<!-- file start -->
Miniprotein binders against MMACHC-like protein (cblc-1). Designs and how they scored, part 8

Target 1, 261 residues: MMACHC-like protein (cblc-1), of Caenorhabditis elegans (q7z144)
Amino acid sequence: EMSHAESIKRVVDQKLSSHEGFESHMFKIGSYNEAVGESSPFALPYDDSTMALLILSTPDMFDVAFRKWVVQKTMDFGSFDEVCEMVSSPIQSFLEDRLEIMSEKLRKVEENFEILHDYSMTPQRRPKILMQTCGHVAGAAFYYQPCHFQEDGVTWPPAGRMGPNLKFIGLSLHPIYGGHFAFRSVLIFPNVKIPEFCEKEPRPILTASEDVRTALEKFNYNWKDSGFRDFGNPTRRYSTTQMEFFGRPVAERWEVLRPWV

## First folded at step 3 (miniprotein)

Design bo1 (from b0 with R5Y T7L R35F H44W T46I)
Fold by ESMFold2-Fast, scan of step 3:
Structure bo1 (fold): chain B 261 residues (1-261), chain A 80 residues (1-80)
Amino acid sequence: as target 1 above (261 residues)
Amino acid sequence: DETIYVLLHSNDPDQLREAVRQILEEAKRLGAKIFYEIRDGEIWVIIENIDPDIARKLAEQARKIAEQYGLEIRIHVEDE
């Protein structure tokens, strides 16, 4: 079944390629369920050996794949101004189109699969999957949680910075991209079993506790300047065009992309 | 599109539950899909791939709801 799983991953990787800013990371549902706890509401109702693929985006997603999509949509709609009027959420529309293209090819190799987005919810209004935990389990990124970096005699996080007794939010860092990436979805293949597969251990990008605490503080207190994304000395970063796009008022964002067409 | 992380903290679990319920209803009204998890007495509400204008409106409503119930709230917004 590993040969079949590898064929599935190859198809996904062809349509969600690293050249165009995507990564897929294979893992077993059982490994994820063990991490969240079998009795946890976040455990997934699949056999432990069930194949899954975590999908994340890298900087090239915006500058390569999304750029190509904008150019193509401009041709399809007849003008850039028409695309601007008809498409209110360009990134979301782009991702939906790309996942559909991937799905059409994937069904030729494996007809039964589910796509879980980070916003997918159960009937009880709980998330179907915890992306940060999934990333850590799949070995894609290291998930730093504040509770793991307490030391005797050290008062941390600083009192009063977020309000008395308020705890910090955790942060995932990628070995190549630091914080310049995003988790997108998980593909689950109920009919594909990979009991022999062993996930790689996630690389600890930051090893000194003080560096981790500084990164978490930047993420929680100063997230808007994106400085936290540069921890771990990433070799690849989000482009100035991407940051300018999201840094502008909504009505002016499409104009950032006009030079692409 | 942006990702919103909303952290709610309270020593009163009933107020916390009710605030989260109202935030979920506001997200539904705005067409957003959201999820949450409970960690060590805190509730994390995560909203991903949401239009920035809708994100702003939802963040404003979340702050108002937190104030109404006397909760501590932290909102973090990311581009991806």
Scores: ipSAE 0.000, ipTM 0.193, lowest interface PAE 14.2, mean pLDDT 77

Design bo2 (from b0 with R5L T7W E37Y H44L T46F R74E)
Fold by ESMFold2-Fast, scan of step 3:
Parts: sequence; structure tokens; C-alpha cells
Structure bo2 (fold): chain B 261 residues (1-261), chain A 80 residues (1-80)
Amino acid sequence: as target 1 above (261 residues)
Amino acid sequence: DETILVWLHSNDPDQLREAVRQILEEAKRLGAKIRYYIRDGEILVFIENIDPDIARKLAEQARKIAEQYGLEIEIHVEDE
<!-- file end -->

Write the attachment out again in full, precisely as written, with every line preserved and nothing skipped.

Miniprotein binders against MMACHC-like protein (cblc-1). Designs and how they scored, part 8

Target 1, 261 residues: MMACHC-like protein (cblc-1), of Caenorhabditis elegans (q7z144)
Amino acid sequence: EMSHAESIKRVVDQKLSSHEGFESHMFKIGSYNEAVGESSPFALPYDDSTMALLILSTPDMFDVAFRKWVVQKTMDFGSFDEVCEMVSSPIQSFLEDRLEIMSEKLRKVEENFEILHDYSMTPQRRPKILMQTCGHVAGAAFYYQPCHFQEDGVTWPPAGRMGPNLKFIGLSLHPIYGGHFAFRSVLIFPNVKIPEFCEKEPRPILTASEDVRTALEKFNYNWKDSGFRDFGNPTRRYSTTQMEFFGRPVAERWEVLRPWV

## First folded at step 3 (miniprotein)

Design bo1 (from b0 with R5Y T7L R35F H44W T46I)
Fold by ESMFold2-Fast, scan of step 3:
Structure bo1 (fold): chain B 261 residues (1-261), chain A 80 residues (1-80)
Amino acid sequence: as target 1 above (261 residues)
Amino acid sequence: DETIYVLLHSNDPDQLREAVRQILEEAKRLGAKIFYEIRDGEIWVIIENIDPDIARKLAEQARKIAEQYGLEIRIHVEDE
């Protein structure tokens, strides 16, 4: 079944390629369920050996794949101004189109699969999957949680910075991209079993506790300047065009992309 | 599109539950899909791939709801 799983991953990787800013990371549902706890509401109702693929985006997603999509949509709609009027959420529309293209090819190799987005919810209004935990389990990124970096005699996080007794939010860092990436979805293949597969251990990008605490503080207190994304000395970063796009008022964002067409 | 992380903290679990319920209803009204998890007495509400204008409106409503119930709230917004 590993040969079949590898064929599935190859198809996904062809349509969600690293050249165009995507990564897929294979893992077993059982490994994820063990991490969240079998009795946890976040455990997934699949056999432990069930194949899954975590999908994340890298900087090239915006500058390569999304750029190509904008150019193509401009041709399809007849003008850039028409695309601007008809498409209110360009990134979301782009991702939906790309996942559909991937799905059409994937069904030729494996007809039964589910796509879980980070916003997918159960009937009880709980998330179907915890992306940060999934990333850590799949070995894609290291998930730093504040509770793991307490030391005797050290008062941390600083009192009063977020309000008395308020705890910090955790942060995932990628070995190549630091914080310049995003988790997108998980593909689950109920009919594909990979009991022999062993996930790689996630690389600890930051090893000194003080560096981790500084990164978490930047993420929680100063997230808007994106400085936290540069921890771990990433070799690849989000482009100035991407940051300018999201840094502008909504009505002016499409104009950032006009030079692409 | 942006990702919103909303952290709610309270020593009163009933107020916390009710605030989260109202935030979920506001997200539904705005067409957003959201999820949450409970960690060590805190509730994390995560909203991903949401239009920035809708994100702003939802963040404003979340702050108002937190104030109404006397909760501590932290909102973090990311581009991806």
Scores: ipSAE 0.000, ipTM 0.193, lowest interface PAE 14.2, mean pLDDT 77

Design bo2 (from b0 with R5L T7W E37Y H44L T46F R74E)
Fold by ESMFold2-Fast, scan of step 3:
Parts: sequence; structure tokens; C-alpha cells
Structure bo2 (fold): chain B 261 residues (1-261), chain A 80 residues (1-80)
Amino acid sequence: as target 1 above (261 residues)
Amino acid sequence: DETILVWLHSNDPDQLREAVRQILEEAKRLGAKIRYYIRDGEILVFIENIDPDIARKLAEQARKIAEQYGLEIEIHVEDE